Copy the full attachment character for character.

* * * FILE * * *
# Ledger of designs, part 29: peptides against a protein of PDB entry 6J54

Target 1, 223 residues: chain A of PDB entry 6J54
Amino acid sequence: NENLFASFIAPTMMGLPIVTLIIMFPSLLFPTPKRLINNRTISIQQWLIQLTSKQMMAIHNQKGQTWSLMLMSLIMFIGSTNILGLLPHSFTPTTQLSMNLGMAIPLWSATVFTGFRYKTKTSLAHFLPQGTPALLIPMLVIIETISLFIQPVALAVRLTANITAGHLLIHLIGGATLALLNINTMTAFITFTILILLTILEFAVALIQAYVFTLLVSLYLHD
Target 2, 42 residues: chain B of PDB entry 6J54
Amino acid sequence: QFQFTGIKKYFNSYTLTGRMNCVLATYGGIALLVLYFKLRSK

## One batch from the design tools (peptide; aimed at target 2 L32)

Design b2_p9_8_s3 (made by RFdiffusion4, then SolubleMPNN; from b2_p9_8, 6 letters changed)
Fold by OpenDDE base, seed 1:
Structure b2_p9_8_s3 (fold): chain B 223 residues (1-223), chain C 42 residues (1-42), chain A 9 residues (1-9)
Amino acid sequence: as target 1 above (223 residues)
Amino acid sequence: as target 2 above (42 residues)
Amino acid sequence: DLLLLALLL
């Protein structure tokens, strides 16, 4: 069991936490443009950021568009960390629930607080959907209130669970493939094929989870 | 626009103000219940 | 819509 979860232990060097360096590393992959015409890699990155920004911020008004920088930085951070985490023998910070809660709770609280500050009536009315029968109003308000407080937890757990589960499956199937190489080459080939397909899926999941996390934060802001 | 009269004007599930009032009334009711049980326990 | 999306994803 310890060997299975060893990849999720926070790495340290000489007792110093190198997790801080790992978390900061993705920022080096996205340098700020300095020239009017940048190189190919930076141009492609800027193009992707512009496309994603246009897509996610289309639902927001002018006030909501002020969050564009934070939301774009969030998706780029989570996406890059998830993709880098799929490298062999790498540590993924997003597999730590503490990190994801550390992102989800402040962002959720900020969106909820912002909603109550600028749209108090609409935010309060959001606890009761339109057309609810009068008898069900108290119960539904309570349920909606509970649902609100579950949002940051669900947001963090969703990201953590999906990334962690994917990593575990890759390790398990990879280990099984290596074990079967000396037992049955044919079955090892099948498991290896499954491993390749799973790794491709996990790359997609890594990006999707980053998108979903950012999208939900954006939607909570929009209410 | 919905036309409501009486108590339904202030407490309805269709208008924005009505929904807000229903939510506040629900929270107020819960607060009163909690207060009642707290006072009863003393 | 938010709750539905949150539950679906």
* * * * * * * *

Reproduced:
# Ledger of designs, part 29: peptides against a protein of PDB entry 6J54

Target 1, 223 residues: chain A of PDB entry 6J54
Amino acid sequence: NENLFASFIAPTMMGLPIVTLIIMFPSLLFPTPKRLINNRTISIQQWLIQLTSKQMMAIHNQKGQTWSLMLMSLIMFIGSTNILGLLPHSFTPTTQLSMNLGMAIPLWSATVFTGFRYKTKTSLAHFLPQGTPALLIPMLVIIETISLFIQPVALAVRLTANITAGHLLIHLIGGATLALLNINTMTAFITFTILILLTILEFAVALIQAYVFTLLVSLYLHD
Target 2, 42 residues: chain B of PDB entry 6J54
Amino acid sequence: QFQFTGIKKYFNSYTLTGRMNCVLATYGGIALLVLYFKLRSK

## One batch from the design tools (peptide; aimed at target 2 L32)

Design b2_p9_8_s3 (made by RFdiffusion4, then SolubleMPNN; from b2_p9_8, 6 letters changed)
Fold by OpenDDE base, seed 1:
Structure b2_p9_8_s3 (fold): chain B 223 residues (1-223), chain C 42 residues (1-42), chain A 9 residues (1-9)
Amino acid sequence: as target 1 above (223 residues)
Amino acid sequence: as target 2 above (42 residues)
Amino acid sequence: DLLLLALLL
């Protein structure tokens, strides 16, 4: 069991936490443009950021568009960390629930607080959907209130669970493939094929989870 | 626009103000219940 | 819509 979860232990060097360096590393992959015409890699990155920004911020008004920088930085951070985490023998910070809660709770609280500050009536009315029968109003308000407080937890757990589960499956199937190489080459080939397909899926999941996390934060802001 | 009269004007599930009032009334009711049980326990 | 999306994803 310890060997299975060893990849999720926070790495340290000489007792110093190198997790801080790992978390900061993705920022080096996205340098700020300095020239009017940048190189190919930076141009492609800027193009992707512009496309994603246009897509996610289309639902927001002018006030909501002020969050564009934070939301774009969030998706780029989570996406890059998830993709880098799929490298062999790498540590993924997003597999730590503490990190994801550390992102989800402040962002959720900020969106909820912002909603109550600028749209108090609409935010309060959001606890009761339109057309609810009068008898069900108290119960539904309570349920909606509970649902609100579950949002940051669900947001963090969703990201953590999906990334962690994917990593575990890759390790398990990879280990099984290596074990079967000396037992049955044919079955090892099948498991290896499954491993390749799973790794491709996990790359997609890594990006999707980053998108979903950012999208939900954006939607909570929009209410 | 919905036309409501009486108590339904202030407490309805269709208008924005009505929904807000229903939510506040629900929270107020819960607060009163909690207060009642707290006072009863003393 | 938010709750539905949150539950679906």